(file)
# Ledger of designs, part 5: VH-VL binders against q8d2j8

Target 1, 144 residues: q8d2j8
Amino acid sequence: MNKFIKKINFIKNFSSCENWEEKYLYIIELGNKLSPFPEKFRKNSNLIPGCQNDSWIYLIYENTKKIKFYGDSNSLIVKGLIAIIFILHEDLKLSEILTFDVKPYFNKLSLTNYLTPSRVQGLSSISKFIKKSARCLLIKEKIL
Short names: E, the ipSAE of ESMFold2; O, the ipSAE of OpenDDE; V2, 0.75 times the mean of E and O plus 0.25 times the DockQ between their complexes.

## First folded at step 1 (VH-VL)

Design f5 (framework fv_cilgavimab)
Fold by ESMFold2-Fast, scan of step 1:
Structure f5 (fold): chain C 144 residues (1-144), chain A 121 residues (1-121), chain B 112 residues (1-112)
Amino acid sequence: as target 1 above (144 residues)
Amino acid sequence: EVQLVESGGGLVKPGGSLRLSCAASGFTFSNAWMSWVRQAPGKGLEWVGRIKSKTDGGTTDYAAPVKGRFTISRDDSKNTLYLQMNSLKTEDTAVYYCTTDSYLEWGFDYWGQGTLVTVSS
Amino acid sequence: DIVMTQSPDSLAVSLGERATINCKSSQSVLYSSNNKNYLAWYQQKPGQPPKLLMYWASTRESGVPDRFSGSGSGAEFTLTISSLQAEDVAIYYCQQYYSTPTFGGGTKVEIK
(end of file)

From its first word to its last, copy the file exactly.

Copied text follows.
# Ledger of designs, part 5: VH-VL binders against q8d2j8

Target 1, 144 residues: q8d2j8
Amino acid sequence: MNKFIKKINFIKNFSSCENWEEKYLYIIELGNKLSPFPEKFRKNSNLIPGCQNDSWIYLIYENTKKIKFYGDSNSLIVKGLIAIIFILHEDLKLSEILTFDVKPYFNKLSLTNYLTPSRVQGLSSISKFIKKSARCLLIKEKIL
Short names: E, the ipSAE of ESMFold2; O, the ipSAE of OpenDDE; V2, 0.75 times the mean of E and O plus 0.25 times the DockQ between their complexes.

## First folded at step 1 (VH-VL)

Design f5 (framework fv_cilgavimab)
Fold by ESMFold2-Fast, scan of step 1:
Structure f5 (fold): chain C 144 residues (1-144), chain A 121 residues (1-121), chain B 112 residues (1-112)
Amino acid sequence: as target 1 above (144 residues)
Amino acid sequence: EVQLVESGGGLVKPGGSLRLSCAASGFTFSNAWMSWVRQAPGKGLEWVGRIKSKTDGGTTDYAAPVKGRFTISRDDSKNTLYLQMNSLKTEDTAVYYCTTDSYLEWGFDYWGQGTLVTVSS
Amino acid sequence: DIVMTQSPDSLAVSLGERATINCKSSQSVLYSSNNKNYLAWYQQKPGQPPKLLMYWASTRESGVPDRFSGSGSGAEFTLTISSLQAEDVAIYYCQQYYSTPTFGGGTKVEIK